A lot of work has been done in this area since we published the Increasing Racial and Ethnic Diversity in the Oncology Workforce strategic plan, including programs such as the Medical Student Rotation, the Annual Meeting Research Award, and the Diversity Mentoring Program.
This past summer, ASCO added the Oncology Summer Internship pilot to the strategic plan to further encourage medical students to enter the field of oncology. Much of this strategic plan is focused on underrepresented minorities, including Black, Latinx, Hispanic, Alaska Native, and Native American students.
The Oncology Summer Internship pilot is a 4-week immersive program for approximately 30 second-year medical students annually. Students will participate in daily virtual cancer education seminars created by ASCO while also learning from local leaders in their medical institutions and communities through mentoring; this way, they have the opportunity to understand what the field of oncology is all about. We were successful in partnering with five medical schools in 2021 and hope to ramp up the program next year.
In 2020, we also launched a free Social Determinants of Health educational series, which is geared toward oncology trainees and early-career faculty. However, all members of the oncology community are invited to access the information to increase their knowledge about the social determinants of health. A link to this series can be found at asco.org/equity.
Supporting ASCO Members in Addressing Equity Within Their Practices
According to a survey ASCO conducted this past year to assess members’ awareness about health equity in cancer care, most respondents said they did not feel prepared to address health disparities and would like scripts for addressing equity with their patients, as well as additional training on social determinants of health.5 Is ASCO developing a health equity and action plan that is concordant with ASCO’s equity, diversity, and inclusion strategic priorities for members?
Are we planning to launch an awareness and action campaign? Absolutely, yes. Understanding that our members want the tools, the support, and the guidance in how to address health equities, we are developing a health equity and action plan that will be in sync with ASCO’s equity, diversity, and inclusion strategic priorities and activities.
As you mentioned, the findings from the Perceptions of Health Equity survey suggest that the ASCO action plan include audience segmentation, with tailored messaging or tactics for different cohorts of our membership. We are planning a follow-up survey in 2022 to see how cross-sectional perceptions have changed and to capture trend data.
In the meantime, we have relaunched ASCO’s Health Equity Web page (asco.org/equity), which has information on all the work we have done to date and resources members can access. We are also working with our state affiliates to discuss opportunities for community engagement, so we can understand from the ground up what community members’ needs are and work with them to resolve those needs.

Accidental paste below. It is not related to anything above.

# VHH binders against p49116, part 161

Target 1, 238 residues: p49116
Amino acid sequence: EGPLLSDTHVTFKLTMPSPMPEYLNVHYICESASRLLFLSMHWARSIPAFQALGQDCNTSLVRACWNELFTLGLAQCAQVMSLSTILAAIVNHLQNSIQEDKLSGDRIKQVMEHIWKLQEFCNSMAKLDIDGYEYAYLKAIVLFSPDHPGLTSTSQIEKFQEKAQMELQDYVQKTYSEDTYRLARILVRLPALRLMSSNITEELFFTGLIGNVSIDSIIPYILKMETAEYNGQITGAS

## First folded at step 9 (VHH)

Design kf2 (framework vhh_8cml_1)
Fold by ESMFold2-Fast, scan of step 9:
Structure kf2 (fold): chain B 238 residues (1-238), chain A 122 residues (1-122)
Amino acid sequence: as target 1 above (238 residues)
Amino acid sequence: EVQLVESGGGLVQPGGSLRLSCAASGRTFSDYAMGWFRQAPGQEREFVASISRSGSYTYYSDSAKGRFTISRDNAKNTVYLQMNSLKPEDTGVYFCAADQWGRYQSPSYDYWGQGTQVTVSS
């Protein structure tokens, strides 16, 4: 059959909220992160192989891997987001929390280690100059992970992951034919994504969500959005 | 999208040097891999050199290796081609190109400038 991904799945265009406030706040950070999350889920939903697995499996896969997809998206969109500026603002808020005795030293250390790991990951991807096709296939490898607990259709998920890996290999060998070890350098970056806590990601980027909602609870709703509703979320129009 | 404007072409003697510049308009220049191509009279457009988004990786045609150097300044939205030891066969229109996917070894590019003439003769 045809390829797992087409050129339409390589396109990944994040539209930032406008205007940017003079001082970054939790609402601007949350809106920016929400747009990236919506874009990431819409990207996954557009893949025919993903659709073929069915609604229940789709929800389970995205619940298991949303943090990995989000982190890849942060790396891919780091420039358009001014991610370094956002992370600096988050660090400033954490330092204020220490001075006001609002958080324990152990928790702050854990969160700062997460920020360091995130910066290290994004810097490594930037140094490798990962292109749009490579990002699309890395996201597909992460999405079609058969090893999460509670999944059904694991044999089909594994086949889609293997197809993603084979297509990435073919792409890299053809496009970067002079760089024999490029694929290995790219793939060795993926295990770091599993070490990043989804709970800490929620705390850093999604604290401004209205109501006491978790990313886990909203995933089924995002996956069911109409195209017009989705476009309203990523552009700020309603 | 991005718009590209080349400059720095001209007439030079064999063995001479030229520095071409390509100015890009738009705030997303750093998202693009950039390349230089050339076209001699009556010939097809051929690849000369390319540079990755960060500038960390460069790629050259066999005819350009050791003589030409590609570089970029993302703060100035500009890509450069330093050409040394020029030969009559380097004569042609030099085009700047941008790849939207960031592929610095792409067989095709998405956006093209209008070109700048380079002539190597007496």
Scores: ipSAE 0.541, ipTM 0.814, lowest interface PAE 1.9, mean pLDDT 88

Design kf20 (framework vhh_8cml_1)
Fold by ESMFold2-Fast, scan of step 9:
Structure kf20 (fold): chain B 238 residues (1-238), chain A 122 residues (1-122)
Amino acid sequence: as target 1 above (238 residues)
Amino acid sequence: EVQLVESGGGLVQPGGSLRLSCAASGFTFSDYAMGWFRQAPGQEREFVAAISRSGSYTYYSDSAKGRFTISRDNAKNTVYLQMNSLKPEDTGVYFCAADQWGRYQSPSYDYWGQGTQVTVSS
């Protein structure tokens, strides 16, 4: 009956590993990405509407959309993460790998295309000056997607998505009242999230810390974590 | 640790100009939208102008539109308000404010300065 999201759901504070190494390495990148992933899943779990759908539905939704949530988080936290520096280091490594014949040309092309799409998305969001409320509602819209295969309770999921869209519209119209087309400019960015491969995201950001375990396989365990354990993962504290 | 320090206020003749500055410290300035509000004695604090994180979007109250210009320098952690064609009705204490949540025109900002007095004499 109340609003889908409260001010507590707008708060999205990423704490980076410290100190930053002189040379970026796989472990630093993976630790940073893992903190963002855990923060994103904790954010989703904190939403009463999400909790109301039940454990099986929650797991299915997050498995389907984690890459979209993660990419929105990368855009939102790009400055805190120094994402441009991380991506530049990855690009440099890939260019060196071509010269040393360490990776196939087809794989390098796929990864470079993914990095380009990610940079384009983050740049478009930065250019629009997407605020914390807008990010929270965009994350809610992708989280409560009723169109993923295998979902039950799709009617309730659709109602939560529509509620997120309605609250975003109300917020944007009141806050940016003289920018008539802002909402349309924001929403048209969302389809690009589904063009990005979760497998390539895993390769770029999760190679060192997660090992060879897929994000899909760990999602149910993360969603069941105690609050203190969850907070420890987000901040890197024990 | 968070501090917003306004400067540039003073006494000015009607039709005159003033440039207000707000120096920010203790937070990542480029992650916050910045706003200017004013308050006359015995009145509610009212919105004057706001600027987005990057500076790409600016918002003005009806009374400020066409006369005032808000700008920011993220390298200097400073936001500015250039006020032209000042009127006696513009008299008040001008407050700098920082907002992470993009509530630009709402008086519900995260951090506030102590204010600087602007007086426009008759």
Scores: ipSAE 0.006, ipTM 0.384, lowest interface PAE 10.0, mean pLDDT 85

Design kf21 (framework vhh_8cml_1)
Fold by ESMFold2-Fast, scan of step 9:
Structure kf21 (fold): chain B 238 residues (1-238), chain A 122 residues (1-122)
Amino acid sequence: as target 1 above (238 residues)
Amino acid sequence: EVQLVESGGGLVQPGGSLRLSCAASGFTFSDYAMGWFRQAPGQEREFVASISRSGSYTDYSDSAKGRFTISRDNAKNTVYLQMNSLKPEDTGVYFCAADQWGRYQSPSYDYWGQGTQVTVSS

Improving Health Equity Globally
A large percentage of ASCO members come from countries outside the United States. What is ASCO doing to improve health equity for patients with cancer in other countries, especially in low- and middle-income countries?
We recognize that although every country, including the United States, has its unique issues regarding health equity, there are some common problems that pose barriers to care. We have been working with our international members and partners to better understand what those issues are, so we can collaborate on a global scale to address them.
One way we have been working with other countries to improve oncology care for patients globally is through our Quality Oncology Practice Initiative (QOPI®), which is now available in several countries outside of the United States, including Argentina, Australia, Brazil, India, the European Union, Mexico, New Zealand, Pakistan, Philippines, and Saudi Arabia. We also hope to expand the program in low- and lower-middle-income countries with the goal of introducing the concept and value of measuring quality improvement.
Ultimately, our goal is to improve equitable, high-quality cancer care for all patients, no matter their geographic location.
DISCLOSURE: Ms. Green reported no conflicts of interest.
1. Patel MI, Lopez AM, Blackstock W, et al: Cancer disparities and health equity: A policy statement from the American Society of Clinical Oncology. J Clin Oncol 38:3439-3448, 2020.
2. H.R.914—Clinical Treatment Act. Available at www.congress.gov/bill/116th-congress/house-bill/913. Accessed September 23, 2021.
3. Griggs J, Maingi S, Blinder V, et al: American Society of Clinical Oncology position statement: Strategies for reducing cancer health disparities among sexual and gender minority populations. J Clin Oncol 35:2203-2208, 2017.
4. Winkfield KM, Flowers CR, Patel JD, et al: American Society of Clinical Oncology strategic plan for increasing racial and ethnic diversity in the oncology workforce. J Clin Oncol 35:2576-2579, 2017.
5. ASCO: ASCO domestic member survey: Perceptions of health equity (December 2020–February 2021), a summary. Available at www.asco.org/sites/new-www.asco.org/files/content-files/about-asco/documents/2021-ASCO-Domestic-Member-Equity-Survey-Summary.pdf. Accessed September 23, 2021.